by Michael S. Kaplan, published on 2005/04/08 02:03 -04:00, original URI: http://blogs.msdn.com/b/michkap/archive/2005/04/08/406413.aspx
Back after Windows 2000 shipped, everyone though the word LOCALE was simply used too much, in fact that it was OVERused.
It forced Dr. International to ask "Will the Real Locale Please Stand?" and answer it with a mondo big table of Configurable Language an Cultural Settings. And it forced Windows XP to rename the various settings to other terms in the user interface.
I wonder if we ought to be doing the same with the word "DEFAULT" at some point.
At its lowest level, the meaning for the word is the same for all of them: "an option that is selected automatically unless an alternative is specified." This is good as far as it goes.
Default User Locale (returned by the GetUserDefaultLCID API) makes no sense since the user can only have one "user locale" at a time. If they specify an alternative by calling a Win32 API like GetDateFormat with a different LCID, then it is no longer a user locale being specified. Maybe it should just be called the "user locale."
Same deal for the
Default System Locale (returned by the GetSystemDefaultLCID API) which if I try to change today forces a reboot. There is only one "system locale" at a time. If I specify an alternative by calling a Win32 API like GetLocaleInfo with a different LCID to get a different ACP than the CP_ACP via the LOCALE_IDEFAULTANSICODEPAGE flag, it is certainly not the default. Maybe it should just be called the "system locale."
Which only underscores that the
Default ANSI Codepage that CP_ACP represents is not really a default either -- there is only one, until and unless you change the system locale. So default is not the right word to contrast with when you call WideCharToMultiByte with some other code page. Maybe it should be called the "system ANSI code page."
It is not just us, mind you. Moving into the USER subsystem area, they have the notion of a Default Input Language, which can be retrieved by the SPI_GETDEFAULTINPUTLANG flag and set by the SPI_SETDEFAULTINPUTLANG flag of the SystemParametersInfo API (which is incidentally classed as a "BASE" API in the Platform SDK even though it is exported by user32.dll; usually the term BASE refers to the stuff in kernel32.dll). But this is simply the initial HKL of any new thread that is started for a given user. Note that it can never be "overridden" and will always be the first input language; it can just be changed later. So it too is not really a default. Maybe they should call it the "initial input language" instead.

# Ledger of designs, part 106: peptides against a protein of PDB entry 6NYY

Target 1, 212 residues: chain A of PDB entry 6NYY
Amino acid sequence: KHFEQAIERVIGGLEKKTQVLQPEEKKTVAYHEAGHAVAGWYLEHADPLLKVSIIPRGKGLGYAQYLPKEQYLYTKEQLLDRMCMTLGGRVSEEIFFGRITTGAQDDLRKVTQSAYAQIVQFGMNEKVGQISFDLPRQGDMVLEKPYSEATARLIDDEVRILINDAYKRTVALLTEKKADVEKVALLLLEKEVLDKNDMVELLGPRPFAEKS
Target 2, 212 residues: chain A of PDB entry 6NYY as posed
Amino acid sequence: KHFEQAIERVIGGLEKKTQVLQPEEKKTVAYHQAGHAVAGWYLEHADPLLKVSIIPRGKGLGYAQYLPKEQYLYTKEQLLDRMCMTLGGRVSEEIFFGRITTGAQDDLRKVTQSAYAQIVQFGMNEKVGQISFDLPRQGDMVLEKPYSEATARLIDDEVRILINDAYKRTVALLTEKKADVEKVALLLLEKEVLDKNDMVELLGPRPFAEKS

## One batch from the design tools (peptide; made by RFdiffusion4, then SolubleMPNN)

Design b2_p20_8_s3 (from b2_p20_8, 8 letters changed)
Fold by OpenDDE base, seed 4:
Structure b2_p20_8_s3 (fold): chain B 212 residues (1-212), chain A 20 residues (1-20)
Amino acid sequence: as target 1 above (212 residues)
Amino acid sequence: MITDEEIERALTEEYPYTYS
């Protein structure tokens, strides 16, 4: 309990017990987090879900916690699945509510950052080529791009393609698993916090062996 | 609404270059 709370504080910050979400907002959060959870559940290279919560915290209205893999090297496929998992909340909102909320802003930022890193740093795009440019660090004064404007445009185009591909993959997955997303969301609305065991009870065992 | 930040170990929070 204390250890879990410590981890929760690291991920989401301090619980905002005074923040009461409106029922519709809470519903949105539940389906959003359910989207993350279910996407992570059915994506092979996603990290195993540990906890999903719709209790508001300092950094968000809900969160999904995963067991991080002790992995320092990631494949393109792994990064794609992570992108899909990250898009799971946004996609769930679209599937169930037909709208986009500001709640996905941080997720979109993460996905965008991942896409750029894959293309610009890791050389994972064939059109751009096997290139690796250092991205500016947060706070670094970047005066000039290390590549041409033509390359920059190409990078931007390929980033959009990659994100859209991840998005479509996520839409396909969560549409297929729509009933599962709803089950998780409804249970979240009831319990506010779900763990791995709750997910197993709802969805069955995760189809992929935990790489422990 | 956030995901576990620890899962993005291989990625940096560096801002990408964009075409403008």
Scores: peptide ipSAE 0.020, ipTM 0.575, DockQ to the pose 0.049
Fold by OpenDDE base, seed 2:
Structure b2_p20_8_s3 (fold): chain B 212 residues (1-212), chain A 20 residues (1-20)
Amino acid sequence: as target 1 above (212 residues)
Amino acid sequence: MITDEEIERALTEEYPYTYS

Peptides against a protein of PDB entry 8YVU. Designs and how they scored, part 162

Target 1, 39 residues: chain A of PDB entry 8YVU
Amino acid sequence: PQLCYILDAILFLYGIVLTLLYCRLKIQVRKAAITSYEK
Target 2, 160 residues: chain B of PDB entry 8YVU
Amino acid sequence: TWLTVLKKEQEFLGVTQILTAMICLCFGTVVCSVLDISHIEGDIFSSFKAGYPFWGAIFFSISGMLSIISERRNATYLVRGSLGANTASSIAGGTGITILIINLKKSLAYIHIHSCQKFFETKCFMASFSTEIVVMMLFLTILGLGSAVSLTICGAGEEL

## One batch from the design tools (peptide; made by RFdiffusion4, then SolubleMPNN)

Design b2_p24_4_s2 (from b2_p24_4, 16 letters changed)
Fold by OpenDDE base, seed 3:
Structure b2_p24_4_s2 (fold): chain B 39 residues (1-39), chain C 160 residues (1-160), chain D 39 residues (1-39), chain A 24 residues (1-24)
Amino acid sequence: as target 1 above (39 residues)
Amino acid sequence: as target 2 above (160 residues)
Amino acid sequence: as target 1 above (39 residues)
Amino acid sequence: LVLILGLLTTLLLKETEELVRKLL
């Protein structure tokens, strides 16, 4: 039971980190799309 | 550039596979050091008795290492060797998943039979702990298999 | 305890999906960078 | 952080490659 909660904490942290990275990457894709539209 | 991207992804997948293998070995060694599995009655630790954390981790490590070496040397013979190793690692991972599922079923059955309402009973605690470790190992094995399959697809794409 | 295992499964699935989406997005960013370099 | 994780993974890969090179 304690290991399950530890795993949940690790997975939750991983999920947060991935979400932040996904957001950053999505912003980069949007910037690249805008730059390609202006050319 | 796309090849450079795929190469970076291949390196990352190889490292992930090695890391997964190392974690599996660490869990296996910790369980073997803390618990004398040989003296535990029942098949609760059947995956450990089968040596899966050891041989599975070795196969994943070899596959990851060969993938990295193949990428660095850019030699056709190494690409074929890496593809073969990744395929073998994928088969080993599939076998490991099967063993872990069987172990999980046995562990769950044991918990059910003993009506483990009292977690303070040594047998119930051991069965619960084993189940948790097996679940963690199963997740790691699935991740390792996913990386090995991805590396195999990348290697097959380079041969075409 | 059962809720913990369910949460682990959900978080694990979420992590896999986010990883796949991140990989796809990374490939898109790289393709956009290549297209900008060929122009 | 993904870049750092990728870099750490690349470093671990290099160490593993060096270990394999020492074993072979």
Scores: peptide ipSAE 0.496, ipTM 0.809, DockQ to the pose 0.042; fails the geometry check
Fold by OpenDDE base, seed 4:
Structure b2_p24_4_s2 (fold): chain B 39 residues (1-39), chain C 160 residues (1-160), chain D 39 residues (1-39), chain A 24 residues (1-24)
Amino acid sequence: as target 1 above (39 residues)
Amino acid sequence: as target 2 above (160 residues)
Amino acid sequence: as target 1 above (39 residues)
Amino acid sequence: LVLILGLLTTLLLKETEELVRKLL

And then moving off into the area of user accounts and profiles, Windows has a
Default User account which you never directly use for the purposes of login. You can get its directory with the GetDefaultUserProfileDirectory API. But that account's directory's contents are essentially used as a template for new user accounts. It is half of what we do when you click on that "Default user account settings" checkbox on the Advanced tab of Regional and Language Options. But it is not really a default -- maybe they should call it the "template account."
And then there is the
.DEFAULT user section of the registry. It is the part of the registry under HKEY_USERS\.DEFAULT and it has in it the information used prior to logging in to the machine. You ever wonder what registry settings control the keyboard list in the logon dialog or the user interface language of the logon dialog or desktop theme of the logon dialog or the user locale of services running under the SYSTEM account or anything else initialized in that early stage of the OS? Its in that section of the registry, and the other half of what that "Default user account settings" checkbox does. But it is not really a default -- maybe they should call it the "system account" especially since it is the system account.
Looking at the world of MUI (Multilingual User Interface, another subteam inside of the GIFT org of which I am a member), they have their GetSystemDefaultUILanguage and GetUserDefaultUILanguage APIs, which suffer from the same problems of (respectively) the GetSystemDefaultLCID and GetUserDefaultLCID APIs. They are not really defaults. Maybe they should simply be called the "system UI language" and "user UI language".
But then we can't really change the names of these various APIs, for obvious reasons. So our
defaulteventual answer is to just leave it like it is, even if some clever person in marketing reads this entry and decides to change all of the names of everything in the user interface like we did with the word "locale" in XP. :-)
Not the best
defaultinitial plan, but backcompat is still king here!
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# Mike Williams on 8 Apr 2005 4:21 AM:
# Michael S. Kaplan on 8 Apr 2005 8:22 AM:
# CornedBee on 8 Apr 2005 12:10 PM:
# Ravi on 8 Apr 2005 12:51 PM:
# Mike Williams on 8 Apr 2005 7:33 PM:
# Michael S. Kaplan on 8 Apr 2005 8:11 PM:
# Michael S. Kaplan on 8 Apr 2005 8:13 PM:
# Michael S. Kaplan on 8 Apr 2005 8:16 PM:
# Sebastian Redl on 11 Apr 2005 12:00 PM:
2006/03/09 Blogging doesn't pay... enough
2005/05/17 The weird, weird world of the SUBLANGID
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